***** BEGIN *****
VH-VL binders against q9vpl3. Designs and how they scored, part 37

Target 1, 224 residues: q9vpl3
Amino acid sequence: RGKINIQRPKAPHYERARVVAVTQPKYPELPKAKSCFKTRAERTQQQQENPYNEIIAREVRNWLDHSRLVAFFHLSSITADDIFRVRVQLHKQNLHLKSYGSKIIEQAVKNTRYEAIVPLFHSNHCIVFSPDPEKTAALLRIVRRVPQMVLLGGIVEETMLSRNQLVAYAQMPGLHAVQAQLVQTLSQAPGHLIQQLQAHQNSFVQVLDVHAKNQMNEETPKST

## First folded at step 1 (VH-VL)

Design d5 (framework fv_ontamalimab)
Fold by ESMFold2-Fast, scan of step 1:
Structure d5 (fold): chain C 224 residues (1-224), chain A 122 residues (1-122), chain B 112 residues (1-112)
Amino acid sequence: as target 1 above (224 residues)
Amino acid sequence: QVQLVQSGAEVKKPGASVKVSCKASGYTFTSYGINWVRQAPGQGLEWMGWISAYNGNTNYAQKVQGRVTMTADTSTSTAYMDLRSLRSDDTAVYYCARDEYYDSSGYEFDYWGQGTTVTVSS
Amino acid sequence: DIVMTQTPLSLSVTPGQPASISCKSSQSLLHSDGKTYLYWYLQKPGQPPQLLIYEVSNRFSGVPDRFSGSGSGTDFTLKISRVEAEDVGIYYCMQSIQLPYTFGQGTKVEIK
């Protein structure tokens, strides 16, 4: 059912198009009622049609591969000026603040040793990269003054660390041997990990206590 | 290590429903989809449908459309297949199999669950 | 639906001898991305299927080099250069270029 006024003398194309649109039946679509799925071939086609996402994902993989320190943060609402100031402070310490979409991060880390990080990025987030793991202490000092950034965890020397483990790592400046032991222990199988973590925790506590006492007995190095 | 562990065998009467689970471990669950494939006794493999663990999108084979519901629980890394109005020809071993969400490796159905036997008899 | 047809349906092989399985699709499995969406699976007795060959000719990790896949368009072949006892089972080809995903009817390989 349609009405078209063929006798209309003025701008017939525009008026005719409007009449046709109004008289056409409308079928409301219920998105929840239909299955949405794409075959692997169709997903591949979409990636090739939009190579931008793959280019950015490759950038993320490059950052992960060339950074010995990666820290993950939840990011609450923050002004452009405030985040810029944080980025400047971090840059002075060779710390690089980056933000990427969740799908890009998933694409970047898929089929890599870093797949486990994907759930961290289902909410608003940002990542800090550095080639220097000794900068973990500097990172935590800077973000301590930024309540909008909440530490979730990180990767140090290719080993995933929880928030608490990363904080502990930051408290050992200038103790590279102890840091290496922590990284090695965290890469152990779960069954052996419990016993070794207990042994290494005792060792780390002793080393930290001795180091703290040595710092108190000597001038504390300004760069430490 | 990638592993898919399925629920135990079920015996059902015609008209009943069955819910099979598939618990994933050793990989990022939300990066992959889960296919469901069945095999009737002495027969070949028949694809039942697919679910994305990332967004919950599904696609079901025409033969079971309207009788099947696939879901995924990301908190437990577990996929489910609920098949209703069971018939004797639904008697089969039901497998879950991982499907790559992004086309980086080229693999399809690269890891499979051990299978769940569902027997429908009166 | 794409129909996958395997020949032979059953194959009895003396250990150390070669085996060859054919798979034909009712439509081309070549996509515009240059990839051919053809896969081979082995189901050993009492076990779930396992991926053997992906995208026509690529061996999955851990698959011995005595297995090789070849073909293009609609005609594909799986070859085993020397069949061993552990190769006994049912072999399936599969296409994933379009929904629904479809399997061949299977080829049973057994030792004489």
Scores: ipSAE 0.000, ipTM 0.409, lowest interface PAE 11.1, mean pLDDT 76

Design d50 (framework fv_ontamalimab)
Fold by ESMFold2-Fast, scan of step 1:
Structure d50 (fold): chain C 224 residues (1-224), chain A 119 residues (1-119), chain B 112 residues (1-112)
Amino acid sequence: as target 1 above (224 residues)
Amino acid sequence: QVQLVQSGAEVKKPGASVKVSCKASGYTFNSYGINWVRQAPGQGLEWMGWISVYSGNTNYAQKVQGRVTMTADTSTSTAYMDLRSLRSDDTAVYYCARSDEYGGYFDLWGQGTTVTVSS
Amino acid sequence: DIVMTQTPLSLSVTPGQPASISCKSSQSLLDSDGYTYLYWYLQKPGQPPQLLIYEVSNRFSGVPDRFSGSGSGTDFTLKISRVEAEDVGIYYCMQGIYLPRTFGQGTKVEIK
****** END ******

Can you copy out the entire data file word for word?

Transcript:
VH-VL binders against q9vpl3. Designs and how they scored, part 37

Target 1, 224 residues: q9vpl3
Amino acid sequence: RGKINIQRPKAPHYERARVVAVTQPKYPELPKAKSCFKTRAERTQQQQENPYNEIIAREVRNWLDHSRLVAFFHLSSITADDIFRVRVQLHKQNLHLKSYGSKIIEQAVKNTRYEAIVPLFHSNHCIVFSPDPEKTAALLRIVRRVPQMVLLGGIVEETMLSRNQLVAYAQMPGLHAVQAQLVQTLSQAPGHLIQQLQAHQNSFVQVLDVHAKNQMNEETPKST

## First folded at step 1 (VH-VL)

Design d5 (framework fv_ontamalimab)
Fold by ESMFold2-Fast, scan of step 1:
Structure d5 (fold): chain C 224 residues (1-224), chain A 122 residues (1-122), chain B 112 residues (1-112)
Amino acid sequence: as target 1 above (224 residues)
Amino acid sequence: QVQLVQSGAEVKKPGASVKVSCKASGYTFTSYGINWVRQAPGQGLEWMGWISAYNGNTNYAQKVQGRVTMTADTSTSTAYMDLRSLRSDDTAVYYCARDEYYDSSGYEFDYWGQGTTVTVSS
Amino acid sequence: DIVMTQTPLSLSVTPGQPASISCKSSQSLLHSDGKTYLYWYLQKPGQPPQLLIYEVSNRFSGVPDRFSGSGSGTDFTLKISRVEAEDVGIYYCMQSIQLPYTFGQGTKVEIK
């Protein structure tokens, strides 16, 4: 059912198009009622049609591969000026603040040793990269003054660390041997990990206590 | 290590429903989809449908459309297949199999669950 | 639906001898991305299927080099250069270029 006024003398194309649109039946679509799925071939086609996402994902993989320190943060609402100031402070310490979409991060880390990080990025987030793991202490000092950034965890020397483990790592400046032991222990199988973590925790506590006492007995190095 | 562990065998009467689970471990669950494939006794493999663990999108084979519901629980890394109005020809071993969400490796159905036997008899 | 047809349906092989399985699709499995969406699976007795060959000719990790896949368009072949006892089972080809995903009817390989 349609009405078209063929006798209309003025701008017939525009008026005719409007009449046709109004008289056409409308079928409301219920998105929840239909299955949405794409075959692997169709997903591949979409990636090739939009190579931008793959280019950015490759950038993320490059950052992960060339950074010995990666820290993950939840990011609450923050002004452009405030985040810029944080980025400047971090840059002075060779710390690089980056933000990427969740799908890009998933694409970047898929089929890599870093797949486990994907759930961290289902909410608003940002990542800090550095080639220097000794900068973990500097990172935590800077973000301590930024309540909008909440530490979730990180990767140090290719080993995933929880928030608490990363904080502990930051408290050992200038103790590279102890840091290496922590990284090695965290890469152990779960069954052996419990016993070794207990042994290494005792060792780390002793080393930290001795180091703290040595710092108190000597001038504390300004760069430490 | 990638592993898919399925629920135990079920015996059902015609008209009943069955819910099979598939618990994933050793990989990022939300990066992959889960296919469901069945095999009737002495027969070949028949694809039942697919679910994305990332967004919950599904696609079901025409033969079971309207009788099947696939879901995924990301908190437990577990996929489910609920098949209703069971018939004797639904008697089969039901497998879950991982499907790559992004086309980086080229693999399809690269890891499979051990299978769940569902027997429908009166 | 794409129909996958395997020949032979059953194959009895003396250990150390070669085996060859054919798979034909009712439509081309070549996509515009240059990839051919053809896969081979082995189901050993009492076990779930396992991926053997992906995208026509690529061996999955851990698959011995005595297995090789070849073909293009609609005609594909799986070859085993020397069949061993552990190769006994049912072999399936599969296409994933379009929904629904479809399997061949299977080829049973057994030792004489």
Scores: ipSAE 0.000, ipTM 0.409, lowest interface PAE 11.1, mean pLDDT 76

Design d50 (framework fv_ontamalimab)
Fold by ESMFold2-Fast, scan of step 1:
Structure d50 (fold): chain C 224 residues (1-224), chain A 119 residues (1-119), chain B 112 residues (1-112)
Amino acid sequence: as target 1 above (224 residues)
Amino acid sequence: QVQLVQSGAEVKKPGASVKVSCKASGYTFNSYGINWVRQAPGQGLEWMGWISVYSGNTNYAQKVQGRVTMTADTSTSTAYMDLRSLRSDDTAVYYCARSDEYGGYFDLWGQGTTVTVSS
Amino acid sequence: DIVMTQTPLSLSVTPGQPASISCKSSQSLLDSDGYTYLYWYLQKPGQPPQLLIYEVSNRFSGVPDRFSGSGSGTDFTLKISRVEAEDVGIYYCMQGIYLPRTFGQGTKVEIK